Animism - The Seed of Religion
The healing, cleansing qualities of the mysterious fluid, notably where impregnated with mineral substances, have given rise to a group of superstitions and customs whose vitahty has been secured by common sympathy.
Hence the tender treatment of this old phase of nature-worship by the Church in discreetly adapting what it was difficult to abolish, substituting the name of Madonna or of saint for the pagan deity of the spring.
The barbaric lustrations reappear in the rite of baptism; the brush of the pagan temple sprinkles the faithful with holy water; the leprous Naaman, repairing to the Jordan, and the sick waiting their turn on the margin of Bethesda, have their correspondences in more ancient times among the Babylonians, who bathed in the Euphrates, beseeching the river
to carry away their disease; and, in modern times, in the persistence of old customs in the children dipped in wells to be cured of rickets, and in the cripples who still flock to St. Winifred's Well, in Flintshire, to which every year adds its stock of crutches as votive offerings, as the rescued sailors hung their clothes as thankofferings in the temples of the ancient sea-gods.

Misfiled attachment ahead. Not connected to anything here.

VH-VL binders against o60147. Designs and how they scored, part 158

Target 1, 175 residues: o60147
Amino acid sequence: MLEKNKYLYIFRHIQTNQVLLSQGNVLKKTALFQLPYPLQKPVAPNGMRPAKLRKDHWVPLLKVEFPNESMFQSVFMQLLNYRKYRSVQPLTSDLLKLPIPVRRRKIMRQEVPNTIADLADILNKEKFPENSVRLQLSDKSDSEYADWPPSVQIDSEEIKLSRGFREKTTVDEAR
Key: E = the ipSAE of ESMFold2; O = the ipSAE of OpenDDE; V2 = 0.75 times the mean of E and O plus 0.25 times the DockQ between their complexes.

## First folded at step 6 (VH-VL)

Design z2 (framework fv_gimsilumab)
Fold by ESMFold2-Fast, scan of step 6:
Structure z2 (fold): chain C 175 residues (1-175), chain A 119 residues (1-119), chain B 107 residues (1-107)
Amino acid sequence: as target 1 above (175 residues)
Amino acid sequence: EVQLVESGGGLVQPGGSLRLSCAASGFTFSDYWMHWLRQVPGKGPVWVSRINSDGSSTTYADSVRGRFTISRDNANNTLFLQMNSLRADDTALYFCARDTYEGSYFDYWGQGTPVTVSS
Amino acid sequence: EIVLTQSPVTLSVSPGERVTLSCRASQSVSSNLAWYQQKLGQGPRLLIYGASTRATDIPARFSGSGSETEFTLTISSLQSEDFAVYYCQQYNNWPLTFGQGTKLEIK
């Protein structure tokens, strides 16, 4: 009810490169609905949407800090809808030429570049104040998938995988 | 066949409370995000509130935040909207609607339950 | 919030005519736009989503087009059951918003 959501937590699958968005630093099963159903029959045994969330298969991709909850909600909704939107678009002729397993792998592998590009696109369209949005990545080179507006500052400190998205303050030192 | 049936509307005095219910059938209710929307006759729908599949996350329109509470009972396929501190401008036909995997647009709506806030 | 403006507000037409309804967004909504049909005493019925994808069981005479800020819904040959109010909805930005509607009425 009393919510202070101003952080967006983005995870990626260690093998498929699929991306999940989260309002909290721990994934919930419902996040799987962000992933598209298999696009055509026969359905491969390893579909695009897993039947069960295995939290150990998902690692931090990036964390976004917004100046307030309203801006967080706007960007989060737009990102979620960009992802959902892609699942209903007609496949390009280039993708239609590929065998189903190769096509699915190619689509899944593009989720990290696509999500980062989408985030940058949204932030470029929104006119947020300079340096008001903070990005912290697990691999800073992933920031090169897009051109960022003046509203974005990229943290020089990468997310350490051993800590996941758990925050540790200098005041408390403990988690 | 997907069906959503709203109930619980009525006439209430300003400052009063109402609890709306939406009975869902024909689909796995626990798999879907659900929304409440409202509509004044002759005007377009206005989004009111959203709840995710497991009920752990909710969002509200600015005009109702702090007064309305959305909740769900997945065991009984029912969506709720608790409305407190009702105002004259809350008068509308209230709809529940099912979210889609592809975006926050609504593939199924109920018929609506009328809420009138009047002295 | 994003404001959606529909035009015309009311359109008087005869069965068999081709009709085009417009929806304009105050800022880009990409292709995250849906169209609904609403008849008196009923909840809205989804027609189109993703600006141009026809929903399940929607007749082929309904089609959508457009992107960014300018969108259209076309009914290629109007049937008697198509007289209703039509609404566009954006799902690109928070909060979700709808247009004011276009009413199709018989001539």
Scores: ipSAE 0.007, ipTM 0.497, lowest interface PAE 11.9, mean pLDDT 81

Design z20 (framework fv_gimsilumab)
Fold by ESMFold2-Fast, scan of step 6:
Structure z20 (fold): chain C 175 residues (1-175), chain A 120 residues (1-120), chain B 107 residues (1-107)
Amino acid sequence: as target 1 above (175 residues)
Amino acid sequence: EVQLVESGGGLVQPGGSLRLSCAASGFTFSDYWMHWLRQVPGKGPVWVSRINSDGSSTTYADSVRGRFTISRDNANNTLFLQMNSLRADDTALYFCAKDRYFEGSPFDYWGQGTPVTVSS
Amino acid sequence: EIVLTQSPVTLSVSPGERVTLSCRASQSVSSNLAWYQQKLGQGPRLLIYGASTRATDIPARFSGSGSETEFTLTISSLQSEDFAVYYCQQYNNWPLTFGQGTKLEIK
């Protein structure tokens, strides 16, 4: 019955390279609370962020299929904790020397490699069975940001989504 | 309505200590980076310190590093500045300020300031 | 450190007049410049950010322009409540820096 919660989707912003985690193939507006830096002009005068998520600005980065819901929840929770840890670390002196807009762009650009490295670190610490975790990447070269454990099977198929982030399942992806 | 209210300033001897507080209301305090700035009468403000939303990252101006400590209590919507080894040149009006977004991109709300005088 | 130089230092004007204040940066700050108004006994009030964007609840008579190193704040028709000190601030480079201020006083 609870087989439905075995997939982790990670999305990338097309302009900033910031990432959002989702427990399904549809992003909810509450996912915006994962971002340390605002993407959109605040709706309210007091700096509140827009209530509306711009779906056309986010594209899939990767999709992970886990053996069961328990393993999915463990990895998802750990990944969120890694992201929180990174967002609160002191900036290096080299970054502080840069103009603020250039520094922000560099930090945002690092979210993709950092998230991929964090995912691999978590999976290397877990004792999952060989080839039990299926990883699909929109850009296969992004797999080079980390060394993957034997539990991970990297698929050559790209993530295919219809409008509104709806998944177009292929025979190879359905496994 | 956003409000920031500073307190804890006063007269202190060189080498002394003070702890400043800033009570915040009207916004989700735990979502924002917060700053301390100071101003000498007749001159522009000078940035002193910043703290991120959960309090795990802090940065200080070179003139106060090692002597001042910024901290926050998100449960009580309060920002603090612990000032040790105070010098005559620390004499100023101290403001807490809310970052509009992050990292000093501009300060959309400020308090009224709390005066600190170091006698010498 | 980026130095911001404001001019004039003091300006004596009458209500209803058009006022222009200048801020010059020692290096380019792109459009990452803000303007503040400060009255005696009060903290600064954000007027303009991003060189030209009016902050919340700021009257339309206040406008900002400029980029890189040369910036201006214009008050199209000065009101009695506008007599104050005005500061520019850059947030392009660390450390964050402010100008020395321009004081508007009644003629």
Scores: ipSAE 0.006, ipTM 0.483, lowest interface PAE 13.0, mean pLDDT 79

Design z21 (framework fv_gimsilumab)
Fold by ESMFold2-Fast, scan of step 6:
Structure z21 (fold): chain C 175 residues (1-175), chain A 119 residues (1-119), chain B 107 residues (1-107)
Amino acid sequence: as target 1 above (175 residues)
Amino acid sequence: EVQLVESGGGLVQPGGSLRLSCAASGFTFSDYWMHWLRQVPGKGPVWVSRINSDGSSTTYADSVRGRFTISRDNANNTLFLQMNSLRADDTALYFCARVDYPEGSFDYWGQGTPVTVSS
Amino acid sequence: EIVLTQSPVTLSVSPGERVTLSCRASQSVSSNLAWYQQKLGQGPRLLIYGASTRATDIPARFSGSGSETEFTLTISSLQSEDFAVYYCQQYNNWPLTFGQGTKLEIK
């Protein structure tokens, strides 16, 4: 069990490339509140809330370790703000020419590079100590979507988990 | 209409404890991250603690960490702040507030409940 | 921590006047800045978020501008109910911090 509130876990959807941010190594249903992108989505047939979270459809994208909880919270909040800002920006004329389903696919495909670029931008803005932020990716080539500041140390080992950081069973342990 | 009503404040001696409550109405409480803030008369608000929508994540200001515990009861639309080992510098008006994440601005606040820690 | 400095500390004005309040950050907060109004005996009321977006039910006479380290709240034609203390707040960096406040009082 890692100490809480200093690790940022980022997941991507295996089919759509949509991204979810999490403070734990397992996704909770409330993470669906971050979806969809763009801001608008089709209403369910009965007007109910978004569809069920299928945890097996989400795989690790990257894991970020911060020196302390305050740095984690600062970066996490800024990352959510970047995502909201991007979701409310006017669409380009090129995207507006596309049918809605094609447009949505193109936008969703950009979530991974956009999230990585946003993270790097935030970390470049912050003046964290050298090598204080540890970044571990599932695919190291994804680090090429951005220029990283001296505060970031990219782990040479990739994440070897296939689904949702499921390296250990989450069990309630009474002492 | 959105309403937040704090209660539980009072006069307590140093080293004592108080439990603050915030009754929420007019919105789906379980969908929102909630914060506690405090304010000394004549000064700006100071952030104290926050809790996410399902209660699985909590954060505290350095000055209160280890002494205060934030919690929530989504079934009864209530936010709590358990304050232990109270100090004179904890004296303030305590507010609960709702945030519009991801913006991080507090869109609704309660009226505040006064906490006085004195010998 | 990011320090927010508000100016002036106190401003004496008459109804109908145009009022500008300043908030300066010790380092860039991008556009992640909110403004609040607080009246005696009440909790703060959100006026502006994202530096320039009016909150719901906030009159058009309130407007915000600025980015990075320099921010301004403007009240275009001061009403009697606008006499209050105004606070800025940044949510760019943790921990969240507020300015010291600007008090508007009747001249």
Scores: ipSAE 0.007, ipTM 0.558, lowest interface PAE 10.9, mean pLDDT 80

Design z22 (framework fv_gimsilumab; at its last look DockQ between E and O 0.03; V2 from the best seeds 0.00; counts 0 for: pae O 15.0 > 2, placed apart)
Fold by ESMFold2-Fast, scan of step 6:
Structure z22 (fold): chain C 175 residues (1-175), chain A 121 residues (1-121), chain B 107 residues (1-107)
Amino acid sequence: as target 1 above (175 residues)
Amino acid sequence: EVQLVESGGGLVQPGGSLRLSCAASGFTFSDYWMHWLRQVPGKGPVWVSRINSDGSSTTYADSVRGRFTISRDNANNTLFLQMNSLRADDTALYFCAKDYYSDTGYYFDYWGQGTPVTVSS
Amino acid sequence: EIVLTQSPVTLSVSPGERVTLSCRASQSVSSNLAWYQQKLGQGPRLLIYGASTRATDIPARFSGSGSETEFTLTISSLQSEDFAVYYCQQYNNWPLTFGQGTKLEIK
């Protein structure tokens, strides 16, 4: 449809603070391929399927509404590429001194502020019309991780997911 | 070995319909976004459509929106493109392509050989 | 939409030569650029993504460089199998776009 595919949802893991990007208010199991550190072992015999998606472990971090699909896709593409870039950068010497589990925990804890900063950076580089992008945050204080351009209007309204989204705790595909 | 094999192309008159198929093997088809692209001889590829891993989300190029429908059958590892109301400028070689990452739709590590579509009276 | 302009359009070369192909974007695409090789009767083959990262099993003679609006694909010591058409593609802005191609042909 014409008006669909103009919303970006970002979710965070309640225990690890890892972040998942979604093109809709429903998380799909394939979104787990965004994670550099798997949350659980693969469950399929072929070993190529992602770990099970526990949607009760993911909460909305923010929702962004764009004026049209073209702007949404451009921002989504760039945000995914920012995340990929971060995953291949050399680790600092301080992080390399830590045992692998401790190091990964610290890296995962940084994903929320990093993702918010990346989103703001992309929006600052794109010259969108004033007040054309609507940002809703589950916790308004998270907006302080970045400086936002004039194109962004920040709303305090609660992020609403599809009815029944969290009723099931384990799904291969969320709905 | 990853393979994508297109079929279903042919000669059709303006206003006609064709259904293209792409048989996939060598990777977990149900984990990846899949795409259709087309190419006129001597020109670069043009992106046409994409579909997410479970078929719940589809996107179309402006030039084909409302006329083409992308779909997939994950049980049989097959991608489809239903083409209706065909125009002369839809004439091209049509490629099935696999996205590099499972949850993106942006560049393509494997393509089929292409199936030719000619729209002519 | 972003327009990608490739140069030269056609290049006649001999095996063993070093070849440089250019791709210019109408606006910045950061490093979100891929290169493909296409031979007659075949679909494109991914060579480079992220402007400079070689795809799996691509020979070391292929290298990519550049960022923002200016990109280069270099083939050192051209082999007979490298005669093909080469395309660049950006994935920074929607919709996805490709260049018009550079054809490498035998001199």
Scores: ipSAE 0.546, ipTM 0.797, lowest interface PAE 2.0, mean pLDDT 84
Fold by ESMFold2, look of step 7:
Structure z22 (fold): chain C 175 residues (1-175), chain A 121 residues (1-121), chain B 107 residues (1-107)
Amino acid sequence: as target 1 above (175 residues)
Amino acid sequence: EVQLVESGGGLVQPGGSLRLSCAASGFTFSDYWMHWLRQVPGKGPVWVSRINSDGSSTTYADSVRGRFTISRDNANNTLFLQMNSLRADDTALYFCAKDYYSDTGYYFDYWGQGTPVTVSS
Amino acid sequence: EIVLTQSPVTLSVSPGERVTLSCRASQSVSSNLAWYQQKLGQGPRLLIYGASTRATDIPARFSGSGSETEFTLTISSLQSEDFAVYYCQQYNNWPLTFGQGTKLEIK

In this old water-worship, the old and the new
meet; the Nile, the Ganges, and the Tiber are of the company of the great river-gods. The ancient Peruvians of the coast regarded the ocean as the most powerful of the gods, calling it mamacocha, or "mother-sea," for it yielded the fish on which they largely depended for food. 56 If the Romans had their Neptune, and the Greeks their Poseidon, the Celts of Britain had their Nodens and their Ludd, which latter name may survive in Ludgate, while a temple to the god, it has been suggested, once stood on the ground now covered by St. Paul's Cathedral.
For the sacred sites of the world have so remained from immemorial times.
Objection may here be made that, in dealing with water-worship, examples from historic, rather than from primitive, sources have been drawn upon. But these later examples are of value as proving the persistence of primitive ideas, and as illustrating the fact that in the rituals of all religions we have no inventions, but only survivals. And since what has been said regarding any one cult applies, mutatis mutandis, to other cults, we may pass to that department of Animism which 'is concerned with the rela-
56 Payne, ^p. 461.